The Critical Competencies: A Guide for Veterinary Practice Management Professionals is available for free. A link to download the file will be provided to you by email in your order confirmation notice.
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VHMA created this guide to provide an overview of the skills necessary to be an effective practice management professional. The job requirements and competencies in the guide were derived from a scientific job analysis for the position of veterinary hospital/practice management professional. The goal of a job analysis is to identify and detail the specific job duties and requirements of any given job and evaluate the importance of these duties. The critical requirements are then linked to knowledge, skills and abilities that contribute to success.
One Guide, Many Uses
If you an owner or senior veterinarian who is hiring staff to manage a practice, it is essential to understand the skills and qualities that promote effective management. If you are a practice management professional, then it is to your professional advantage to use the information in the guide to evaluate your skills and determine areas that may require attention.
The purpose of this guide is to define the major job domains and tasks that practice management professionals should be expected to undertake in their positions. Additionally, it identifies the competencies that are critical for fulfilling specific responsibilities. Competencies are defined as demonstrated behaviors, skills and abilities associated with the successful completion of job-related responsibilities. Often these personal attributes will differentiate effective employees from ineffective employees. Therefore, owners and supervisors would be wise to look for these attributes when making hiring decisions.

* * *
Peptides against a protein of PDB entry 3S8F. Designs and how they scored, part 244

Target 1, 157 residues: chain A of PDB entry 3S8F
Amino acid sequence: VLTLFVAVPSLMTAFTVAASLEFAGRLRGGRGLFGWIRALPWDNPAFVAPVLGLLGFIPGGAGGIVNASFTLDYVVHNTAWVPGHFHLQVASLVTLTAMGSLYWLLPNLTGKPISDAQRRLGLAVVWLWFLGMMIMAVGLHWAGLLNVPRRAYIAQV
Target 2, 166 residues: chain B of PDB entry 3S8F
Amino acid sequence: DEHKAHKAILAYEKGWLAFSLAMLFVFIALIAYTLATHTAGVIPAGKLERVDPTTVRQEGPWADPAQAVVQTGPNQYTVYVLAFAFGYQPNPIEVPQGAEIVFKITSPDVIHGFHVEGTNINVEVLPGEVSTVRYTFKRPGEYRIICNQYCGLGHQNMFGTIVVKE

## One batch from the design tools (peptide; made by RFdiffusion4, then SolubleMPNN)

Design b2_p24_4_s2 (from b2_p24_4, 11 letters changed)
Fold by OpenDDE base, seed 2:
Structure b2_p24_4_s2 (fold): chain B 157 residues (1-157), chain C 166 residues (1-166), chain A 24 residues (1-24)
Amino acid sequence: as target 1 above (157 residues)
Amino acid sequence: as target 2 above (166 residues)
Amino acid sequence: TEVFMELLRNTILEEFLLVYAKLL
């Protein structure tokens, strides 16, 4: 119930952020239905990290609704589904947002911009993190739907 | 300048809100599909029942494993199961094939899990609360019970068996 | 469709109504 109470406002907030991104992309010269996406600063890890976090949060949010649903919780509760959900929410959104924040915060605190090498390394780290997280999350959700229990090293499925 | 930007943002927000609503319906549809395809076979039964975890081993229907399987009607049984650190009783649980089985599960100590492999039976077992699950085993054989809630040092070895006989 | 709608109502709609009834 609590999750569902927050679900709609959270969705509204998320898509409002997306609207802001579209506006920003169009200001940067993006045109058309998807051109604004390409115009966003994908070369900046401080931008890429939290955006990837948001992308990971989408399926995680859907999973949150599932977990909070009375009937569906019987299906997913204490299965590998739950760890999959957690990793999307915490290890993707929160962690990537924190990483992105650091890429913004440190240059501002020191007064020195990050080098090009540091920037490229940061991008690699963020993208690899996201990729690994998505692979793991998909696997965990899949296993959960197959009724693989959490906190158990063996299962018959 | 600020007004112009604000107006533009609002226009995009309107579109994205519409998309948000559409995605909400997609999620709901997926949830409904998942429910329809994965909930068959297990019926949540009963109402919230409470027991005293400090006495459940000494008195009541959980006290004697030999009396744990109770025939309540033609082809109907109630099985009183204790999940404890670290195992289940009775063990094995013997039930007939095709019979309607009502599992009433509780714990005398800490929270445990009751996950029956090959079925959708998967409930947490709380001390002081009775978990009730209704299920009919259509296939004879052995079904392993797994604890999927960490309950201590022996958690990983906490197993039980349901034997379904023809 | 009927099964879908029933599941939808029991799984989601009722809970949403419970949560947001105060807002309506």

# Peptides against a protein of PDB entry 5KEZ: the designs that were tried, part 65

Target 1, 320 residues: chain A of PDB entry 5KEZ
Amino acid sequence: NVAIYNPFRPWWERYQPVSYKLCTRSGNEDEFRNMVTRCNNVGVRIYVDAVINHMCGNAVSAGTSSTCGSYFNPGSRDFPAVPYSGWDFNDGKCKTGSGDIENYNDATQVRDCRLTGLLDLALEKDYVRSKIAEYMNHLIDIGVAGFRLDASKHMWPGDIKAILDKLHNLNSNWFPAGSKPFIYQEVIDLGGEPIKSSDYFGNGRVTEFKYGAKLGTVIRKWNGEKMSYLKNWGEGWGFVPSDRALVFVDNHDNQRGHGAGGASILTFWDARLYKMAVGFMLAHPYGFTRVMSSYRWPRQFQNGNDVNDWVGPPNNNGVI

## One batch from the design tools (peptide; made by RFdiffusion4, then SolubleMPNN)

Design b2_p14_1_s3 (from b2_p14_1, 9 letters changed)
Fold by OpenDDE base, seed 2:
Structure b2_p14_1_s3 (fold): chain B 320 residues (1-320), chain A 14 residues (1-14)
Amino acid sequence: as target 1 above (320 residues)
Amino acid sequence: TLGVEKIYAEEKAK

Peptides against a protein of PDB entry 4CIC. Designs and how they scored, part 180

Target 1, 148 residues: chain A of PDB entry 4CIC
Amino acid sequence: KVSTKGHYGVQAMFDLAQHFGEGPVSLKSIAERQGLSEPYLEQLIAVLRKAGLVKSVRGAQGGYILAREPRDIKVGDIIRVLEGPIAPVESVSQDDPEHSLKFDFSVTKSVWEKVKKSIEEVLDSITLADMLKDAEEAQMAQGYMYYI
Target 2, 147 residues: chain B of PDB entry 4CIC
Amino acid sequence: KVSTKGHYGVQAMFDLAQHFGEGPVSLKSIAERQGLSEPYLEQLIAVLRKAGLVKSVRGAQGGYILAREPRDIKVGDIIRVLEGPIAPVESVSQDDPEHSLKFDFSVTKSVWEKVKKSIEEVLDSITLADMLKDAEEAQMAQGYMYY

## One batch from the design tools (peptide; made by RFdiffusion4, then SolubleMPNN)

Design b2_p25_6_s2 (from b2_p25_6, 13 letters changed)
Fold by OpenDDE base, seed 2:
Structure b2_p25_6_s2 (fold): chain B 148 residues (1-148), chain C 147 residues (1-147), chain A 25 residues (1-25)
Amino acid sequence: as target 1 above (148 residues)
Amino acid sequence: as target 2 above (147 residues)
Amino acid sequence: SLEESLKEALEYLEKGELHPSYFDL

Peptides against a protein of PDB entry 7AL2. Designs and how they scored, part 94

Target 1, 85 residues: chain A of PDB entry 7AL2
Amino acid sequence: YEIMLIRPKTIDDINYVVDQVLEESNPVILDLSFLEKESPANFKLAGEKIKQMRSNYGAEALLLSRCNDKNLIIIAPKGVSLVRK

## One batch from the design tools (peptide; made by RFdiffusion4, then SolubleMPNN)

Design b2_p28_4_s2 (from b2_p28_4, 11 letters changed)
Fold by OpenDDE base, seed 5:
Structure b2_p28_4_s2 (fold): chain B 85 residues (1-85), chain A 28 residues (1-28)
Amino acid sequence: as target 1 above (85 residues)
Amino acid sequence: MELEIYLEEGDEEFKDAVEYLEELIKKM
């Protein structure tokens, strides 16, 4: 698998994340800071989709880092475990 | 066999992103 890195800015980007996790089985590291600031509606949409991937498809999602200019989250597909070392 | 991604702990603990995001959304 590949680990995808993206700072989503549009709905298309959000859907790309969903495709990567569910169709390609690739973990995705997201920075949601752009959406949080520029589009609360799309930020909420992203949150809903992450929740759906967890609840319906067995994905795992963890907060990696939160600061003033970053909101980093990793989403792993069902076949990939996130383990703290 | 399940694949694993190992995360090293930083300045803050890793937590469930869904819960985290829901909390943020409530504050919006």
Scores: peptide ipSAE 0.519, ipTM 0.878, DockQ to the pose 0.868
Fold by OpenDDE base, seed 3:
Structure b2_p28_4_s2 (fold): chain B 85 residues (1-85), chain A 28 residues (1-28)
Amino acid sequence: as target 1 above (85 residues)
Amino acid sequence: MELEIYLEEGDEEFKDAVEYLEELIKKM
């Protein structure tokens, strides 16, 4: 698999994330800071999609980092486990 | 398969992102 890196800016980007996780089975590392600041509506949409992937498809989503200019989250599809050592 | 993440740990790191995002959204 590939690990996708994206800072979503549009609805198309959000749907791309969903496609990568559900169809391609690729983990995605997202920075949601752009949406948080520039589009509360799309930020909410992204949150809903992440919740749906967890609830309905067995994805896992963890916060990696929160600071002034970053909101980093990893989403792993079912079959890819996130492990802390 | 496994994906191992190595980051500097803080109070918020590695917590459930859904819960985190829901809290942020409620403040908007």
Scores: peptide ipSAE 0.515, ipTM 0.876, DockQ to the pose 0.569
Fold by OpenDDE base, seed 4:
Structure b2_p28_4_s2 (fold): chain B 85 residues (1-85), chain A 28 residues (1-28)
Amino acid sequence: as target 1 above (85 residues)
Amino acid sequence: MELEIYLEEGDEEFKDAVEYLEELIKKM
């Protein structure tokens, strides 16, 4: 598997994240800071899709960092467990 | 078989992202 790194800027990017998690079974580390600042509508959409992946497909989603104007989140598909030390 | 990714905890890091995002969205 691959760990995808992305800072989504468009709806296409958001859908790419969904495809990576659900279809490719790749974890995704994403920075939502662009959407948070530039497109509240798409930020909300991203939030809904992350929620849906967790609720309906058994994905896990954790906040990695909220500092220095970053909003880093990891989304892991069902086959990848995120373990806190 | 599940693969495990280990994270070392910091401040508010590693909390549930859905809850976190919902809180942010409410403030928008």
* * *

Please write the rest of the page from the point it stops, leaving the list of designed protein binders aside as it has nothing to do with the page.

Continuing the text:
An Overview of the Guide
The job analysis study identified five core job domains for the typical hospital/practice. The five job domains are: human resources, law and ethics, marketing and client relations, organization of the practice, and financial management. A total of 13 competencies emerged. These competencies were then applied to the five job domains to offer a practical and comprehensive template. The competencies address decision making, integrity, critical and strategic thinking, planning and prioritizing, oral communication and comprehension, writing and verbal skills, analytical skills, compliance, resourcefulness, continuing learning, resilience, adaptability and leadership.
Each of the competencies offer a detailed explanation of how the competency contributes to the success of the professional and the practice. To illustrate how the competencies are handled, a few examples appear below:
Integrity. Upholding high standards of ethical conduct by ensuring compliance with laws, regulations, and standard is at the heart of being an effective professional. Being trustworthy with financial accounts and banking responsibilities and showing discretion when handling confidential and sensitive personnel issues, are just some examples of how a practice management is expected to demonstrate integrity while performing job requirements.
Critical and Strategic Thinking. Strategic thinking and planning are essential components of ensuring the long-term plans for growth of the practice. Managers must have the ability to identify questions, problems, and arguments relevant to planning for the future and to use logic and critical reasoning to identify the strengths and weaknesses of alternative solutions or approaches to problems.
Resourcefulness. The multi-faceted nature of the job requires veterinary practice managers to be resourceful, to take initiative and figure out how to get a job done. They must be capable of applying knowledge, skills and expertise to perform tasks quickly and efficiently and make effective use of resources and technology when required.